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Manners maketh the boyfriend

Along with losing your job, moving house, and the Oxford-Cambridge boat race, meeting a significant other’s family rates very highly on the stress scale. While I currently enjoy single life and the opportunities it affords me (honestly, the blackout bowling scene in this town is outstanding), I have enjoyed several serious relationships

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By Thomas Palakon (Contributor) – Email

Image: ekigyuu / Flickr

Image: ekigyuu / Flickr

Mr. Palakon, I’m meeting my girlfriend’s parents for the first time this weekend and I’m nervous. They’re having me over for dinner. What can I do to make a good impression?

—Scared Of In-Laws

Along with losing your job, moving house, and the Oxford-Cambridge boat race, meeting a significant other’s family rates very highly on the stress scale. While I currently enjoy single life and the opportunities it affords me (honestly, the blackout bowling scene in this town is outstanding), I have enjoyed several serious relationships, and was generally able to not make an ass of myself in front of their parents. You are right to plan ahead, young man; relationships may come and go, but reputations endure.

It likely goes without saying, SOIL, but the obvious first thing to do is be polite. That means the basics (make eye contact, firm handshakes, chew with a closed mouth), but you’ll also have to go a bit above and beyond. If they’re having you for dinner, at the very least you should bring a bottle of wine. For $10-12 you can get something pretty decent and Chilean. Don’t worry about matching it with the food, either. They’ll appreciate the gesture regardless, and this whole “white with fish, red with meat” thing is something snobs are still trying to lord over us mere mortals who just enjoy getting a bit tipsy during awkward family gatherings.

Which you will not do, by the way. Keep your alcohol consumption to one drink with dinner, max. You’ll need to stay sharp, and it demonstrates good self-control to your hosts. But it is important to have that one drink. People tend not to trust teetotalers. (I don’t make the rules, I just teach them.) Worse, they might think you’re in recovery, and therefore not a great fit for their delightful little angel. (Of course, if you are in recovery, stick with it, good luck, and stop worrying so much about this silliness.)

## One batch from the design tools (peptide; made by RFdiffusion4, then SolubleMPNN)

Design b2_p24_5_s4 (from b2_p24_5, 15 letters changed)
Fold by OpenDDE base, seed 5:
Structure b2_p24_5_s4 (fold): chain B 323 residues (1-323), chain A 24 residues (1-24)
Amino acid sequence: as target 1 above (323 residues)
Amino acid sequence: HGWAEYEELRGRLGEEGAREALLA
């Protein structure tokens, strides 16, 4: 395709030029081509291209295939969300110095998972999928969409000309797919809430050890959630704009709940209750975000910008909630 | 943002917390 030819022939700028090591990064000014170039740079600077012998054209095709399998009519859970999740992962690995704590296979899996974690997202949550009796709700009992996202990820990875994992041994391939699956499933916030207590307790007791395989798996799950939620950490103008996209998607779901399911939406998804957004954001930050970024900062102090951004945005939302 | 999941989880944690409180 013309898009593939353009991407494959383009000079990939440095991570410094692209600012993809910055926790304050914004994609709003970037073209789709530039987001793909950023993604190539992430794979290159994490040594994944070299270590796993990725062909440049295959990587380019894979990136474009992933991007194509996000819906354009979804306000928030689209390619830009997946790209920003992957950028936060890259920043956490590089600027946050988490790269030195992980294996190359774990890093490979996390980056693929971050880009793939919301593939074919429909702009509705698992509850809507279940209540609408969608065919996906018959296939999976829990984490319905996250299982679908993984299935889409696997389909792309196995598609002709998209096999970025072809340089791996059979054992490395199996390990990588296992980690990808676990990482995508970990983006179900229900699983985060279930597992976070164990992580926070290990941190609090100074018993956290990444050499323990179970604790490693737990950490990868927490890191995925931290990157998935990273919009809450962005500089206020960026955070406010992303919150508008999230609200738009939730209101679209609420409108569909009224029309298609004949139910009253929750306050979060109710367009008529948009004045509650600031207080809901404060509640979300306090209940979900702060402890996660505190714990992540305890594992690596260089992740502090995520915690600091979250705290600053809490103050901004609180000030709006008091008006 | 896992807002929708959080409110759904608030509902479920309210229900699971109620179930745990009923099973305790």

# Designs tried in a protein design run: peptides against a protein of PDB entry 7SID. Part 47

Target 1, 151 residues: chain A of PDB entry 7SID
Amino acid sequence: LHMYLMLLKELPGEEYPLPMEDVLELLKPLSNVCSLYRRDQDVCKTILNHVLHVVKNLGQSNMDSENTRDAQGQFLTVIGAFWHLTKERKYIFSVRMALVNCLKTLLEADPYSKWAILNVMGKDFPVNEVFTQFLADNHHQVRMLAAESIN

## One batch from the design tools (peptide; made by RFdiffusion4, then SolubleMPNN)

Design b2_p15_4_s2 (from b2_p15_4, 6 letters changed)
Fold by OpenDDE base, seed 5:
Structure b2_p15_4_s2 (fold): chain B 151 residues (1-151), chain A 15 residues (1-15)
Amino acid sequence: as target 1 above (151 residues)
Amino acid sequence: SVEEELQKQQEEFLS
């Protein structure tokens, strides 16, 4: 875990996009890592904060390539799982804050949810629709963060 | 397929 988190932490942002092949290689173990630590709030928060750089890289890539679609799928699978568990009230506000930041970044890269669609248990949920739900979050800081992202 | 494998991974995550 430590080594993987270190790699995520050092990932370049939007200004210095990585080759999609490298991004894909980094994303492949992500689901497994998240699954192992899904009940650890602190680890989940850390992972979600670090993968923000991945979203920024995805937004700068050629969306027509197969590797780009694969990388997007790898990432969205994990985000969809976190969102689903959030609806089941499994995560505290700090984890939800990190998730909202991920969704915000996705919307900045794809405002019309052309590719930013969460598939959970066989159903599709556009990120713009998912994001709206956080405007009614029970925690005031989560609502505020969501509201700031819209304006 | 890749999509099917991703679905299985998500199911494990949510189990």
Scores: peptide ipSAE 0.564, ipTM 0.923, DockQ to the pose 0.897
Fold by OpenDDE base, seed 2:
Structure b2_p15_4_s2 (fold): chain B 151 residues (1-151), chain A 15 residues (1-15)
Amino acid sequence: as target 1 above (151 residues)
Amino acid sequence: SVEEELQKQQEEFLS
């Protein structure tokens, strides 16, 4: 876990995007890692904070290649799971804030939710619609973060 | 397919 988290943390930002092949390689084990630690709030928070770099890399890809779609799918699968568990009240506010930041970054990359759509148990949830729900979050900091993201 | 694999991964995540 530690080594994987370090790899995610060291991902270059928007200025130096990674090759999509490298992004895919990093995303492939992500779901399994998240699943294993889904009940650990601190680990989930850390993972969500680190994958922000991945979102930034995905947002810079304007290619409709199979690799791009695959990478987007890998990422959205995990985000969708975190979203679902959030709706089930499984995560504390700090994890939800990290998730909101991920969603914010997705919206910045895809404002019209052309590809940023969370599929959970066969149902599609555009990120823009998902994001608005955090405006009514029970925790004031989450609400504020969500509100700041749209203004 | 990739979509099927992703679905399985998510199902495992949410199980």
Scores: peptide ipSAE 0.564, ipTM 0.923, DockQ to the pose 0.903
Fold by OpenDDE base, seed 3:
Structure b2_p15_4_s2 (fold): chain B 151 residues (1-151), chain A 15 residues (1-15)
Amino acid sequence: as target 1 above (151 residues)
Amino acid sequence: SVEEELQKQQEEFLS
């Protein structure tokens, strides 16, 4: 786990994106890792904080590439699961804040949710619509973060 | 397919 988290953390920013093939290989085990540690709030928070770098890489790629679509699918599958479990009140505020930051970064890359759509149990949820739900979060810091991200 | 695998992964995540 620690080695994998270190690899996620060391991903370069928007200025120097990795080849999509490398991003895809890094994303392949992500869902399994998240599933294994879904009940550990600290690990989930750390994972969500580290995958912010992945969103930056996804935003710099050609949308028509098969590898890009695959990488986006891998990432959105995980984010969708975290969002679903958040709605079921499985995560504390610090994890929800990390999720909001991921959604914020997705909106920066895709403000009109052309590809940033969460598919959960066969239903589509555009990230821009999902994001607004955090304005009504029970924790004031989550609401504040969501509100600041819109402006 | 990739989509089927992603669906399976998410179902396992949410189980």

Dress casually, but neatly. No shorts, clean jeans, and I would strongly urge a collared shirt. Yes, we’re all excited Slipknot are back on the road, but there’s no need to wear your tour tee. Get your hair out of your eyes, skip the cologne, and clean your nails. In essence, this is a job interview, so dress and present yourself accordingly.

In that vein, keep conversation topics casual and none-too-morally complex. Current events are usually suggested, but I disagree — they can lead to unpleasant political exchanges. (Your potential in-laws are not going to care about your progressive views on drug legalization or ending the nation-state, Trotsky, so calm down.) Have a couple of funny, family-friendly anecdotes ready, and stick to the safe topics such as sports, books, movies, your classes, and so on.

Finally, have something to say about your future. No one cares if it’s true or not, but they’re expecting you to have some sort of a plan, so just be ready to ramble a bit about your career goals, which will preferably be something with steady income and some level of social responsibility.

In the end, just relax, enjoy the meal, and laugh at her dad’s jokes. Remember, SOIL, you’re not dating her parents. They just have to be able to stand you.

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